Date of this Version
Warpechowski, J.; Olichwier, A.; Golonko, A.; Warpechowski, M.; Milewski, R. Literature Review—Transthoracic Echocardiography, Computed Tomography Angiography, and Their Value in Clinical Decision Making and Outcome Predictions in Patients with COVID-19 Associated Cardiovascular Complications. Int. J. Environ. Res. Public Health 2023, 20, 6123. https://doi.org/10.3390/ ijerph20126123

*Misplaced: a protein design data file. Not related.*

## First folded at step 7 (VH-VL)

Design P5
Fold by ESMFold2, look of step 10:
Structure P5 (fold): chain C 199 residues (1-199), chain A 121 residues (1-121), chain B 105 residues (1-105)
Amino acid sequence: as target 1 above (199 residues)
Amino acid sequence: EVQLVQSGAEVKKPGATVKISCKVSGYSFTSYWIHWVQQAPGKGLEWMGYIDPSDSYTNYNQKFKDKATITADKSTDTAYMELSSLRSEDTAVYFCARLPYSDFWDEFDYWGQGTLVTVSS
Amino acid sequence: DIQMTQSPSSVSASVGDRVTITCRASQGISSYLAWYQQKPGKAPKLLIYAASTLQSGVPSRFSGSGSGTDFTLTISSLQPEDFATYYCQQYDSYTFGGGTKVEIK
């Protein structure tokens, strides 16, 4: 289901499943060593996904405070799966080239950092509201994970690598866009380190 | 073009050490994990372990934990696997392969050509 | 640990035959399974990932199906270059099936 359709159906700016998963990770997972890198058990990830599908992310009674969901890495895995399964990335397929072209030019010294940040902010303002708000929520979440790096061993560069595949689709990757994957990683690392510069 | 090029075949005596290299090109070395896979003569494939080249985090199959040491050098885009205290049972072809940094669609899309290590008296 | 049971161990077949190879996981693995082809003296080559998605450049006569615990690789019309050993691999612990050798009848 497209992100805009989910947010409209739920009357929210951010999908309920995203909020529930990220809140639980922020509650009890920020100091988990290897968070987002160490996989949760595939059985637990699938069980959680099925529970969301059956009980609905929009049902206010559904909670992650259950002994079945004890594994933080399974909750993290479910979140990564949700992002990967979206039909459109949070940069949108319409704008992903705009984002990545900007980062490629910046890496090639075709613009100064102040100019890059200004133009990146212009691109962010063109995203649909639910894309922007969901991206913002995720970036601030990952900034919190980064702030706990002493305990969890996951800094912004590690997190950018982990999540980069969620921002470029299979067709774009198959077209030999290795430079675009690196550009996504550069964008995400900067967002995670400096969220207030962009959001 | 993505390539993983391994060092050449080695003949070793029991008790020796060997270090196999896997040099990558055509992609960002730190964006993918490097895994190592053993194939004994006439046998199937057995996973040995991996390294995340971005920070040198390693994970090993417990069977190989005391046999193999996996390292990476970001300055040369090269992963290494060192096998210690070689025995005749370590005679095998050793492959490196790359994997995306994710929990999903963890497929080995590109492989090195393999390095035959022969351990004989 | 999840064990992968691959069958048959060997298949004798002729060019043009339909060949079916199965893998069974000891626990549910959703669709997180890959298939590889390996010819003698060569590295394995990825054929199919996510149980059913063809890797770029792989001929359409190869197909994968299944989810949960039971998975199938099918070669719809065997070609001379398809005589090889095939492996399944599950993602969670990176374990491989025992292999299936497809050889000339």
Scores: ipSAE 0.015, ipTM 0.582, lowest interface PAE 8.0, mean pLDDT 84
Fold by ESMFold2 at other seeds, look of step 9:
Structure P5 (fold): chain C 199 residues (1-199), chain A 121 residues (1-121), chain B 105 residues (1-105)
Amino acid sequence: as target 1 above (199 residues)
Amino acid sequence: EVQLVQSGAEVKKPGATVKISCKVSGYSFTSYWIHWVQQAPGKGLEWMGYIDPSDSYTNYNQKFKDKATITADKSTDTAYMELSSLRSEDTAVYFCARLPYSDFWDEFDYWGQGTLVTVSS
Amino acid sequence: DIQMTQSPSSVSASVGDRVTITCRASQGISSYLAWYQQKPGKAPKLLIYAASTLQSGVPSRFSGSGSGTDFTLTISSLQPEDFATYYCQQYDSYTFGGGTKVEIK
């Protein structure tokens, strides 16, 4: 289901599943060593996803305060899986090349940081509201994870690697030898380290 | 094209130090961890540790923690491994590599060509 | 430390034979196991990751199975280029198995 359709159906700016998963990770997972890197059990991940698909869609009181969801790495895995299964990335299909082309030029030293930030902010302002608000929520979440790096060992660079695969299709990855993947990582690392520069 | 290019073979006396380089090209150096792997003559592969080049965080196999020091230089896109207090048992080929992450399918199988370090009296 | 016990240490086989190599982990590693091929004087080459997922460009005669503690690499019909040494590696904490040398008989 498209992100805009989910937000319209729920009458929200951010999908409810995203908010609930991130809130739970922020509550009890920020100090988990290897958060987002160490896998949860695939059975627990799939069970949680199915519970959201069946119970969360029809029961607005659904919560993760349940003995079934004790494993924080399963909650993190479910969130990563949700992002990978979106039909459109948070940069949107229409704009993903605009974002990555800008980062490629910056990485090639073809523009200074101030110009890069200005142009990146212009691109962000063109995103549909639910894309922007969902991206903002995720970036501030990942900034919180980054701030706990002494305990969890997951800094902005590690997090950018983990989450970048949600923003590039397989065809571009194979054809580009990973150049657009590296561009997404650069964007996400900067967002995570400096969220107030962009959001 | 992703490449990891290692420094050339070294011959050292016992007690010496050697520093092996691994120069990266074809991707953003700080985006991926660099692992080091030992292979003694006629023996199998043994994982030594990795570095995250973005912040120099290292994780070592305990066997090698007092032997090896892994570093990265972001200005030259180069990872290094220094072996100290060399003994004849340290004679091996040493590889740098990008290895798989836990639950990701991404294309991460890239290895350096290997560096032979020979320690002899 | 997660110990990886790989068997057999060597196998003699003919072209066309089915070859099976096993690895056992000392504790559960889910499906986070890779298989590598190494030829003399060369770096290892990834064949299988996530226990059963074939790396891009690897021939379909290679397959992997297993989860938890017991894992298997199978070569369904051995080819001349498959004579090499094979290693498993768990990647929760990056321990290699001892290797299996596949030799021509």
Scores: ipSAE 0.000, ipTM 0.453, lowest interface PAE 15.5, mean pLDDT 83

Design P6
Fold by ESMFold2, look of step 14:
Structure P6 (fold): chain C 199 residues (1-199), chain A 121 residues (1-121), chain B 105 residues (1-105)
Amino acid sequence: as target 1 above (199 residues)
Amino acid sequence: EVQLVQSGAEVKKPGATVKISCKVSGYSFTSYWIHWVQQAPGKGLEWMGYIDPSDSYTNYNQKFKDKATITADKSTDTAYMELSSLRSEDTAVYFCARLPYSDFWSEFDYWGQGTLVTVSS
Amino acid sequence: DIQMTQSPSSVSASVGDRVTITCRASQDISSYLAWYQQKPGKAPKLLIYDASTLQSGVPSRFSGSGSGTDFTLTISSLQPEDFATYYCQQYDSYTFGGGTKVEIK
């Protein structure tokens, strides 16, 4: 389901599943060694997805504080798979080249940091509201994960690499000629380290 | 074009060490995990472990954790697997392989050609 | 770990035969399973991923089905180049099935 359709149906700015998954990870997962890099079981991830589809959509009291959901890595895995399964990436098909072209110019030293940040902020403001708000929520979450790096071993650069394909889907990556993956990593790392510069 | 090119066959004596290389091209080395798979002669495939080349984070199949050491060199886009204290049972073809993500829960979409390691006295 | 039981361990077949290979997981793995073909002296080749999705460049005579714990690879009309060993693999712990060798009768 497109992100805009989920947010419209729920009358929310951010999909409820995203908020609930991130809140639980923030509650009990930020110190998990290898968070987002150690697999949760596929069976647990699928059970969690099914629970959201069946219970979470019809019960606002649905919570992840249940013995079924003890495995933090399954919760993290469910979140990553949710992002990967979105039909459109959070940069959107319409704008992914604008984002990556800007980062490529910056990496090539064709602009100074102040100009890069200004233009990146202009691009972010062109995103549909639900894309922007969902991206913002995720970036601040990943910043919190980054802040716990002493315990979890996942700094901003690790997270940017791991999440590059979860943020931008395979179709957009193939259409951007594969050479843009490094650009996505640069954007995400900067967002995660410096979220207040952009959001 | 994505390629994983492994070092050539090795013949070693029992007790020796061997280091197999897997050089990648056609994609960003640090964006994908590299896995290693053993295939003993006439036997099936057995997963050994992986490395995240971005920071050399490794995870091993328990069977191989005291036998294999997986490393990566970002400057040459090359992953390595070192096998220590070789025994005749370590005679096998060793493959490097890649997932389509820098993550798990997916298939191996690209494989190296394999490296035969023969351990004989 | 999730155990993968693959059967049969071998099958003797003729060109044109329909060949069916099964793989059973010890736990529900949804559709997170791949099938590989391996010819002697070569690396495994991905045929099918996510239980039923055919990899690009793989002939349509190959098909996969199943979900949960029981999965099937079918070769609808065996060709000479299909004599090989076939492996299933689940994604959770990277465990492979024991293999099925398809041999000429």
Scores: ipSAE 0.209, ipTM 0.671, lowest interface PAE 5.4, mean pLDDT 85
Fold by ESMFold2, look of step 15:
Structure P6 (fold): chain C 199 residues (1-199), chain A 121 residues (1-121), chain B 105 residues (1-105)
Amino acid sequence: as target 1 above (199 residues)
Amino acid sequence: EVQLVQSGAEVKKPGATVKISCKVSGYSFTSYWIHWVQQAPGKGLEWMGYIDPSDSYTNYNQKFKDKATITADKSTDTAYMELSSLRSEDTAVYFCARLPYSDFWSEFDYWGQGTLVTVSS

The sudden outbreak of the COVID-19 pandemic posed a great threat to the world’s healthcare systems. It resulted in the development of new methods and algorithms for the diagnosis and treatment of both COVID-19 and its complications. Diagnostic imaging played a crucial role in both cases. Among the most widely used examinations are transthoracic echocardiography (TTE) and computed tomography angiography (CTA). Cardiovascular complications in COVID-19 are frequently associated with a severe inflammatory response, which results in acute respiratory failure, further leading to severe complications of the cardiovascular system. Our review aims to discuss the value of TTE and CTA in clinical decision making and outcome prediction in patients with COVID-19-associated cardiovascular complications. Our review revealed the high clinical value of various TTE findings and their association with mortality and the prediction of patients’ clinical outcomes, especially when used with other laboratory parameters. The strongest association between increased mortality and findings in TTE was observed for tachycardia and decreased left ventricular ejection fraction (odds ratio (OR) 24.06) and tricuspid annular plane systolic excursion/pulmonary artery systolic pressure ratio (TAPSE/PASP ratio) < 0.31 mm/mmHg (OR 17.80). CTA is a valuable tool in diagnosing COVID-19-associated pulmonary embolism, but its association with mortality and its predictive role should always be combined with laboratory findings and patients’ medical history. D-dimers > 3000 ng/mL were found as the strongest predictors of pulmonary embolism (PE) (OR 7.494). Our review indicates the necessity for an active search for cardiovascular complications in patients with severe COVID-19, as they are linked with an increased probability of fatal outcomes.